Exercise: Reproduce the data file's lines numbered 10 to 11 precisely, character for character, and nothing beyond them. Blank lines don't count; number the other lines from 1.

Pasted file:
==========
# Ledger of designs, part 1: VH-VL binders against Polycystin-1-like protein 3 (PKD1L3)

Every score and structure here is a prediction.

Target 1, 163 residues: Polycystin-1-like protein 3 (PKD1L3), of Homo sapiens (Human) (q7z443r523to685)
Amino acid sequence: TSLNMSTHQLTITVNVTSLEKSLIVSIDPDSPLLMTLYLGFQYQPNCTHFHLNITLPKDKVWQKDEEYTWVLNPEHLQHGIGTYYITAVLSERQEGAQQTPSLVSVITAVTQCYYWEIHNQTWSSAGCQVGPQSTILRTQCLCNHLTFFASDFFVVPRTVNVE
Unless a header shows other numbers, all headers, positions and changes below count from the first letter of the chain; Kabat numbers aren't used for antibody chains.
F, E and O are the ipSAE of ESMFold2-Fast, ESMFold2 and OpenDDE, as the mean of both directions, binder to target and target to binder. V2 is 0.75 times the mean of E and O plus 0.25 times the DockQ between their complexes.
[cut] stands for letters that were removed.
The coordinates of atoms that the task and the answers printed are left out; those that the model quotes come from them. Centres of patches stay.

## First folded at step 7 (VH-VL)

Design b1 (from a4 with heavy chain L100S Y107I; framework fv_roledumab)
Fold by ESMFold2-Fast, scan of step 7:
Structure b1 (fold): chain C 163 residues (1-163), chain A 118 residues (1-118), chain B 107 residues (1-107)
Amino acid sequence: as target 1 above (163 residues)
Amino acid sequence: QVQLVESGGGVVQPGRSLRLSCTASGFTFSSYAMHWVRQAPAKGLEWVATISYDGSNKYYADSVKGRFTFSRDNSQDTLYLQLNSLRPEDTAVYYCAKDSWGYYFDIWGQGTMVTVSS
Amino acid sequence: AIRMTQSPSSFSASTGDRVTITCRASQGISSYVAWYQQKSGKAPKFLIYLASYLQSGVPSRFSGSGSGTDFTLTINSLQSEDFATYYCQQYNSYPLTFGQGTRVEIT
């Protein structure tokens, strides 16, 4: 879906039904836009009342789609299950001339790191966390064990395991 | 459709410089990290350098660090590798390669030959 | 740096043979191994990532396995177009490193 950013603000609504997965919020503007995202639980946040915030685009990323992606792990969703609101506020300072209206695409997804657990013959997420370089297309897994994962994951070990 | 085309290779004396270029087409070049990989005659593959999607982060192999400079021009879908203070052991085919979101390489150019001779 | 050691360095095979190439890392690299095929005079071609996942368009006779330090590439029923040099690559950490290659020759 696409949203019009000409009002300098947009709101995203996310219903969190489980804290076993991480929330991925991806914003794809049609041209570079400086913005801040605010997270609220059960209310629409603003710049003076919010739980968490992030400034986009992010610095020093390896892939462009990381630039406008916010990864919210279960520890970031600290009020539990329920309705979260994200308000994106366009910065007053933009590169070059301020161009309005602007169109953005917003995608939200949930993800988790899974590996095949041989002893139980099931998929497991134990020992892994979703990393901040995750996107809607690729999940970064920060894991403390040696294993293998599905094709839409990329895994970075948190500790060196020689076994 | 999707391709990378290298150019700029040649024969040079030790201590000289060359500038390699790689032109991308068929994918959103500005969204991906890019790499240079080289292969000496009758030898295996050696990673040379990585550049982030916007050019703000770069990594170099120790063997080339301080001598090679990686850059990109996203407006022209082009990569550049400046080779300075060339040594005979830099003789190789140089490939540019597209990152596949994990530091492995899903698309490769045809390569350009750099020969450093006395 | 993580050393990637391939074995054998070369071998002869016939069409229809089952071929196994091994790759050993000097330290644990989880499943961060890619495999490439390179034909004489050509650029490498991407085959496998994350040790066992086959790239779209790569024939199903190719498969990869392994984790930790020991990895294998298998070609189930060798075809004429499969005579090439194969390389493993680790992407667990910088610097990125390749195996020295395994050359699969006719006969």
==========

Design b1 (from a4 with heavy chain L100S Y107I; framework fv_roledumab)
Fold by ESMFold2-Fast, scan of step 7: